Do Women Write Better Than Men?

Ladies. Gentlemen. Take off your gloves. It’s time for a literary showdown!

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Grammarly.com, the online grammar checker giant, conducted a poll through Google Consumer Surveys to ask the question, “Who Writes Better — Men or Women?” The infographic in this post suggests an answer to that question, plus a comparison of different writing approaches between the sexes on pronoun usage and sentence structure to plot and character development.

Push It Real Good in 2015

Just a few hours before writing this post, I had barely finished half a bowl of chili when I felt a crunch as pain shot across my lower left jaw. My wife and oldest son turned with eyes wide. “What was that?” they said. I’d chomped onto a hard piece of gristle, but my tongue, probing for shrapnel, felt something larger wiggle.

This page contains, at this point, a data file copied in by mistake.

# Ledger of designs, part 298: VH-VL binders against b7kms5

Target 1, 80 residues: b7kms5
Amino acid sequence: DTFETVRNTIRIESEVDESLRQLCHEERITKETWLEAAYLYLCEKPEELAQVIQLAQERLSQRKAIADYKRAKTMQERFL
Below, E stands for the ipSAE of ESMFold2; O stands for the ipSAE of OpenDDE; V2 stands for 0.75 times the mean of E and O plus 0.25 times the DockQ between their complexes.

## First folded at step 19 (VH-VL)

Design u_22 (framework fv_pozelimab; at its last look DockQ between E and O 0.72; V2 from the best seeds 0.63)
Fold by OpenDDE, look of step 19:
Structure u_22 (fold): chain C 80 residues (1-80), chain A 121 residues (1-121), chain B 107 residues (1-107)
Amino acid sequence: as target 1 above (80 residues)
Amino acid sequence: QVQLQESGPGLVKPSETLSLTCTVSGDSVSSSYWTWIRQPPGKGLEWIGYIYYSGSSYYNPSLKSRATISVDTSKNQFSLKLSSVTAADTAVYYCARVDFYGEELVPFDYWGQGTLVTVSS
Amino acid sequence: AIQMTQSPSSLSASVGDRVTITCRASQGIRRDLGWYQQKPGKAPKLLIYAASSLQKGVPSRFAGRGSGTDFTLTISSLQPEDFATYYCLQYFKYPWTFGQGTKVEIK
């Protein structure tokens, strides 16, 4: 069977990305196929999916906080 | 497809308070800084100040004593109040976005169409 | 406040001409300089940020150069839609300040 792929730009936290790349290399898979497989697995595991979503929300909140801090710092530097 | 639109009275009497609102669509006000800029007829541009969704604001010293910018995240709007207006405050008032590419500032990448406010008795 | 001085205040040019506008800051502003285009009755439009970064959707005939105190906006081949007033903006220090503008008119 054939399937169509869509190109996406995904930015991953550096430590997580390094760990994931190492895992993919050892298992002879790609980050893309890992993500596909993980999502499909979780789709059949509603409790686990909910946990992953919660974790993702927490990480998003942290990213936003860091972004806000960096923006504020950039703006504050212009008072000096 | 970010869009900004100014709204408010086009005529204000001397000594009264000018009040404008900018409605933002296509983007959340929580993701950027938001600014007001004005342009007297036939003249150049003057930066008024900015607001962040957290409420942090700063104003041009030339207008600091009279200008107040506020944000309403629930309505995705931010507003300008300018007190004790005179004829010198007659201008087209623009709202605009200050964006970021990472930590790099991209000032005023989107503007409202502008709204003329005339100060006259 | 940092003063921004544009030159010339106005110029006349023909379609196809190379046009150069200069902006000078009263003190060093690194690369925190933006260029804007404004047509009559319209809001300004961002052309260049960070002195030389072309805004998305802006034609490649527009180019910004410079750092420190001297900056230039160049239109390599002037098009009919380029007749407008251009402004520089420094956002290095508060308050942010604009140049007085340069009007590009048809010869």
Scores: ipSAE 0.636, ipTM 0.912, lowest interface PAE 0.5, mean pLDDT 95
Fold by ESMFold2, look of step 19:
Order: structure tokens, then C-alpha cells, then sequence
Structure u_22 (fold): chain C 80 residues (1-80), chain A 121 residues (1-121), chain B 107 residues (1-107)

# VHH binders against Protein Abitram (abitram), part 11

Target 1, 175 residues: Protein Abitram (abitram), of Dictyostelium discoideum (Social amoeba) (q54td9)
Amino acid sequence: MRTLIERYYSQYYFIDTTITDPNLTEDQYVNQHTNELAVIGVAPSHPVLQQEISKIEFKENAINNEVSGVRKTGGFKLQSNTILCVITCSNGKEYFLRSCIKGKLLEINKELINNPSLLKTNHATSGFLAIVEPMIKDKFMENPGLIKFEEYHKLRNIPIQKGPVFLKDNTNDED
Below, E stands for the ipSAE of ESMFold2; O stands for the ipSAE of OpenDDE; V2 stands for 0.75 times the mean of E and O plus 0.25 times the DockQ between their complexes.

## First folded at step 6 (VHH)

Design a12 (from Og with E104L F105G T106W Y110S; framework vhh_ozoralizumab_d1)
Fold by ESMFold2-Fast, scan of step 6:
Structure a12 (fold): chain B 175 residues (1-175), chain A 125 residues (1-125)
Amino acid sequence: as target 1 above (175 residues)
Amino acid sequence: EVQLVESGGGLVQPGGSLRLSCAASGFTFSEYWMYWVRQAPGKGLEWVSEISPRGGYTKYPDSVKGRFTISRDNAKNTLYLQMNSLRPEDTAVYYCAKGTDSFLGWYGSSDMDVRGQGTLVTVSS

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Cold air rolled over the molar as I ran to the bathroom mirror with a flashlight. I found a quarter of the tooth completely separated but still attached to the gum. I shook my head and thought about a goal I’d set for myself exactly one year earlier—to eat healthier, exercise more, and shave thirty pounds. I had failed miserably with that goal and paid the price for it.